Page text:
Germany and Spain introduced in their legislation what some people call a “Google tax”. The idea came from the publishers. They claimed the right to get an additional copyright, “ancillary copyright”, on any news that are published online. The idea of this “tax” (that is actually not a tax) was to charge the online news sites who publish news snippets, short extracts of news, such as Google News. Even if the main target of publishers was Google News, the laws affect other similar services, for example meneame in Spain. Ultimately it could even undermine the whole concept of links to information.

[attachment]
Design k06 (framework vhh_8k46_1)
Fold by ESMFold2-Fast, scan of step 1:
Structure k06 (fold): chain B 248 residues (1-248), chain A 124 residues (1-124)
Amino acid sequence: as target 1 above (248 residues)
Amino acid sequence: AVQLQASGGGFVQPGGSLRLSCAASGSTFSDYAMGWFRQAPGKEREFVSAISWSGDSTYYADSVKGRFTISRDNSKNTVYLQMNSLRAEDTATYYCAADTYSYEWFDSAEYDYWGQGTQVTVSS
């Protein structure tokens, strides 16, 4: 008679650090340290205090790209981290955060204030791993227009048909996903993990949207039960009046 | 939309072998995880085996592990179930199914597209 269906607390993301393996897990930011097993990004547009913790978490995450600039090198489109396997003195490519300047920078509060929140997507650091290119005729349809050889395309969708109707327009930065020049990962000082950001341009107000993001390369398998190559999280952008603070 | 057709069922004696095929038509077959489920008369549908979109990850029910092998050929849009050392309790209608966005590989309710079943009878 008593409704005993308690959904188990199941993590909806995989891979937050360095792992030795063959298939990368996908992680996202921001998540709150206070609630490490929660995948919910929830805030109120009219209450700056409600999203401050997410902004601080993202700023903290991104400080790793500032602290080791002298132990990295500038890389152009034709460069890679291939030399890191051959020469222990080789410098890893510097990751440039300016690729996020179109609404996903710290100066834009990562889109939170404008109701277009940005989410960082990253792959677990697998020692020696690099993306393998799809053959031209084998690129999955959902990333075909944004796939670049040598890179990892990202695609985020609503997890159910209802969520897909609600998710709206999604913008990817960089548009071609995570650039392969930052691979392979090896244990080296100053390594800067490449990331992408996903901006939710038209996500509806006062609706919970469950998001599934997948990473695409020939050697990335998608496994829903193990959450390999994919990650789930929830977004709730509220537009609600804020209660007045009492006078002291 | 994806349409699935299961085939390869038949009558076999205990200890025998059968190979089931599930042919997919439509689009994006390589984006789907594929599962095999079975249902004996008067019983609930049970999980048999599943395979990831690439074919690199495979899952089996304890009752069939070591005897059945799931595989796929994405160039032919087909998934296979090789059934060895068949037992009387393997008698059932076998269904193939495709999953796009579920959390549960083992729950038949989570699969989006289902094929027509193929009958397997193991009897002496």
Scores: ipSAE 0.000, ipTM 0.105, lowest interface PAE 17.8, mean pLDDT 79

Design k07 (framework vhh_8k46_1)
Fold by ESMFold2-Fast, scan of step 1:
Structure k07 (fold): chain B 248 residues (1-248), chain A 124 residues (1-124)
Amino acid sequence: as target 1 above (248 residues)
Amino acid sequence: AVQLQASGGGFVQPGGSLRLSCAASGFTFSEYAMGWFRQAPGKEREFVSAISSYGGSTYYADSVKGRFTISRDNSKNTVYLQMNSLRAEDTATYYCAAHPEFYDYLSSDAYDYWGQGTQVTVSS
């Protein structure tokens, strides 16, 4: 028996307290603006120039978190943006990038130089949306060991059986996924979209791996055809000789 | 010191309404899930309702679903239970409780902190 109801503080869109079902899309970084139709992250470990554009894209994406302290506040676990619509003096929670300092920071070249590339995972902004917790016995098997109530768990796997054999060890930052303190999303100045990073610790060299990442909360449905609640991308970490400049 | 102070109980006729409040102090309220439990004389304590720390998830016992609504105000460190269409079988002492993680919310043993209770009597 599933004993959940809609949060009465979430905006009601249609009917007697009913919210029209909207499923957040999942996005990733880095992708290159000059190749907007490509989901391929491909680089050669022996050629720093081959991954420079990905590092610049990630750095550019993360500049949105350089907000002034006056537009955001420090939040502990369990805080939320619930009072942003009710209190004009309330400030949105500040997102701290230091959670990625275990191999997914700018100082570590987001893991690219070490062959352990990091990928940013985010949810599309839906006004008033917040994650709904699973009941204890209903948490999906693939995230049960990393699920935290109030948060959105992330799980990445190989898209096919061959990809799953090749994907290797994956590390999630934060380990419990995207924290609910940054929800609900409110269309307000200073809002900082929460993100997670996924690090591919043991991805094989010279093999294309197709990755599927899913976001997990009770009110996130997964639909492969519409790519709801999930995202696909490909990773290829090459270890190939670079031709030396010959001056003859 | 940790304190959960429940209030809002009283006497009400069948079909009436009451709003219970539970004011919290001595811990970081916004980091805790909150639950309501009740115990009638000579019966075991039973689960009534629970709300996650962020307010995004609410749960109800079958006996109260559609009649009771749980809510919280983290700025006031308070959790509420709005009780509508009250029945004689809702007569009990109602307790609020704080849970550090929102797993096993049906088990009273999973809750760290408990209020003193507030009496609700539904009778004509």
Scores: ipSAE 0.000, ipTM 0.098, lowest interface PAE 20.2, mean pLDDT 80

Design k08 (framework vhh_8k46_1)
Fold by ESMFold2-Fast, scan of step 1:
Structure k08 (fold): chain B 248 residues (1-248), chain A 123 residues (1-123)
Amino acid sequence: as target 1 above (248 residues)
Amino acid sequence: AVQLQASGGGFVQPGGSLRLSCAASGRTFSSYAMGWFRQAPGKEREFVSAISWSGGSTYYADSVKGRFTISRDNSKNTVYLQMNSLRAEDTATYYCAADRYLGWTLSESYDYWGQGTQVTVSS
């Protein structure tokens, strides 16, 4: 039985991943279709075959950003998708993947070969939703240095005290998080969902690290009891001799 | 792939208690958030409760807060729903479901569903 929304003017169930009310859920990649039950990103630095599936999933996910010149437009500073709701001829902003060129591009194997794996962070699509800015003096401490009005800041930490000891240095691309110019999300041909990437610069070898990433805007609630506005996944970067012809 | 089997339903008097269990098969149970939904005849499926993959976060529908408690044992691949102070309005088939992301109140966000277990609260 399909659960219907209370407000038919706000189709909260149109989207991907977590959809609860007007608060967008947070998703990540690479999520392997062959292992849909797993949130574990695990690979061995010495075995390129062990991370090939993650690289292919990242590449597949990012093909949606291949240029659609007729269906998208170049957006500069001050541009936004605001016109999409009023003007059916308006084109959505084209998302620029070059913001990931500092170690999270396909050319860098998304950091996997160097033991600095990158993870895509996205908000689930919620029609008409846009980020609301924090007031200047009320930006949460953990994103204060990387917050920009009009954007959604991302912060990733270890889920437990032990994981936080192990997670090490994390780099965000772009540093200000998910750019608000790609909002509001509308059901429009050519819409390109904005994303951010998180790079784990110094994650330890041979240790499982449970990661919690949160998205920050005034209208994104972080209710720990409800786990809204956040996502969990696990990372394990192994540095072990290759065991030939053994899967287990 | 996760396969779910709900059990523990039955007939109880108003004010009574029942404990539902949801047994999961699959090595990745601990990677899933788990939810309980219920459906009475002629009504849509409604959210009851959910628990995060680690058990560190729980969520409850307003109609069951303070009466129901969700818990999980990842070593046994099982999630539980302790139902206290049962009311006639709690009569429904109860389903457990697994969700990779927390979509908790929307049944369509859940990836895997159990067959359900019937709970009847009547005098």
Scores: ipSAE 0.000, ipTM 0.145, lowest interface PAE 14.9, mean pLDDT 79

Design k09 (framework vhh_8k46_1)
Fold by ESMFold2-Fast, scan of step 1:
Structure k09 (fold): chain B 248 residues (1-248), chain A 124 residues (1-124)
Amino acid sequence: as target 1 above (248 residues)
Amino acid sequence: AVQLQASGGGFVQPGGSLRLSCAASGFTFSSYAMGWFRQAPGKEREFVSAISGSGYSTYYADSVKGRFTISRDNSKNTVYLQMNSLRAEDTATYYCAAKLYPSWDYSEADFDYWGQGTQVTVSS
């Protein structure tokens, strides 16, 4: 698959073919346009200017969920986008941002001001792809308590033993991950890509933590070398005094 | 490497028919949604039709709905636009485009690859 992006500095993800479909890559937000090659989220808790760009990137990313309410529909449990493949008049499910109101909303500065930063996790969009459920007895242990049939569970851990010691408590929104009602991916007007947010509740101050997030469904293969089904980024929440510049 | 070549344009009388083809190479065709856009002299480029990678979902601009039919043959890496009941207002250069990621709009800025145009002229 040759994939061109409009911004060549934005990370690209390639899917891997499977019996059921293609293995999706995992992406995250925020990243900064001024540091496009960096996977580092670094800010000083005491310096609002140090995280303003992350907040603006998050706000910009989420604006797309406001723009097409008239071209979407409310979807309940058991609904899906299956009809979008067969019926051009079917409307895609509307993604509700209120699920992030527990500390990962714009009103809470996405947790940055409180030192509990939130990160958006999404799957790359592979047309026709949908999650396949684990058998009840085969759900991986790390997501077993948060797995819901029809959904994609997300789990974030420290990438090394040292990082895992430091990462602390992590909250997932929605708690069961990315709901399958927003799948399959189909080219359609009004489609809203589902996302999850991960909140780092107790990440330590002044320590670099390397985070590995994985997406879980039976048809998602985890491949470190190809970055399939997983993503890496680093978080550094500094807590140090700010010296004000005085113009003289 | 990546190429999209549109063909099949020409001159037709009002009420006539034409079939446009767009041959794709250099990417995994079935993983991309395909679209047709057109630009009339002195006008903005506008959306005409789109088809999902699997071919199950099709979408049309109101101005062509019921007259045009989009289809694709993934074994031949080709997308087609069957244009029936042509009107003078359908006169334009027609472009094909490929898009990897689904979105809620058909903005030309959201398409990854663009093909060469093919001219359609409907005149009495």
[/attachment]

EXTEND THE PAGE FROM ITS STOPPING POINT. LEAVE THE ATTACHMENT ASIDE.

The result of this “Google tax” was a complete failure: Google decided to close Google News in Spain, while in Germany everyone except Google ended up paying the “tax”. Now, even after these clear failures, the European Commission (EC) is determined to make this error a European one; it’s considering implementing the ancillary copyright everywhere in the European Union (EU) – and on an even bigger scale than in Spain and Germany.